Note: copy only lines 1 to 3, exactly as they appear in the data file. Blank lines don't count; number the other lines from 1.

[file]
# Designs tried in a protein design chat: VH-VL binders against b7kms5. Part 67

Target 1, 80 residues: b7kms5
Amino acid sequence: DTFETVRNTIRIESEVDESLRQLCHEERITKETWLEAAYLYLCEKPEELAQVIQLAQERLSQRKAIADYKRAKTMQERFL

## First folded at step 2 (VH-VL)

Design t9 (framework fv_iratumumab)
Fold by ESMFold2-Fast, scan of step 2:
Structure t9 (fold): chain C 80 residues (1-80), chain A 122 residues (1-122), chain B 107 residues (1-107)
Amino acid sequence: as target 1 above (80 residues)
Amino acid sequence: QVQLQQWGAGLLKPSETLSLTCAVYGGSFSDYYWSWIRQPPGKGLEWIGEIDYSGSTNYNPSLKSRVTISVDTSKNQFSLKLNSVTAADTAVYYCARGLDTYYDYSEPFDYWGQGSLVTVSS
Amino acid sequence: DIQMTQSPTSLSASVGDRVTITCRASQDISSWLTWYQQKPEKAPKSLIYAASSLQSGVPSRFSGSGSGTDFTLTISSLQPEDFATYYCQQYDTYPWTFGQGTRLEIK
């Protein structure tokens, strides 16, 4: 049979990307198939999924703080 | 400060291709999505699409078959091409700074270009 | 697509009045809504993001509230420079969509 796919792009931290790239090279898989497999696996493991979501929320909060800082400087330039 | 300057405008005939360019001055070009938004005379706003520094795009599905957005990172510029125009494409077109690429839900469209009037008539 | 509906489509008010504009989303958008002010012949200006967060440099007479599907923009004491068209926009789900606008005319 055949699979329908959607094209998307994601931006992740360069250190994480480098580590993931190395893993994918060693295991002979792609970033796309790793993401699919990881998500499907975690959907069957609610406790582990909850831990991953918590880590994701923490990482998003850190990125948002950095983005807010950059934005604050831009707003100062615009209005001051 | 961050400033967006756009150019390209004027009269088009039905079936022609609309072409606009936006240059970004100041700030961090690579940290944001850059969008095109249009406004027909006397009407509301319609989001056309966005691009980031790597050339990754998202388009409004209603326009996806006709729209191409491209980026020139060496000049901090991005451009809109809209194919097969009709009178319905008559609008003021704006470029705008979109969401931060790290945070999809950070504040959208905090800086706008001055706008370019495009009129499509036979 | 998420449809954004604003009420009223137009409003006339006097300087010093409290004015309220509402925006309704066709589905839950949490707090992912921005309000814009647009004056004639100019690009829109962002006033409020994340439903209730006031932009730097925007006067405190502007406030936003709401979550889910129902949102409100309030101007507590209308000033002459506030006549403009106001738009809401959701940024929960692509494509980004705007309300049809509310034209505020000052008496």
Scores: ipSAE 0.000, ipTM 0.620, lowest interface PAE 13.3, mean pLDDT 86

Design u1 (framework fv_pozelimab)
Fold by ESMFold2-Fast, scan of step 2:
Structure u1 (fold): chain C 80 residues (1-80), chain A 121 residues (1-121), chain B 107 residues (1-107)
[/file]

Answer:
# Designs tried in a protein design chat: VH-VL binders against b7kms5. Part 67

Target 1, 80 residues: b7kms5
Amino acid sequence: DTFETVRNTIRIESEVDESLRQLCHEERITKETWLEAAYLYLCEKPEELAQVIQLAQERLSQRKAIADYKRAKTMQERFL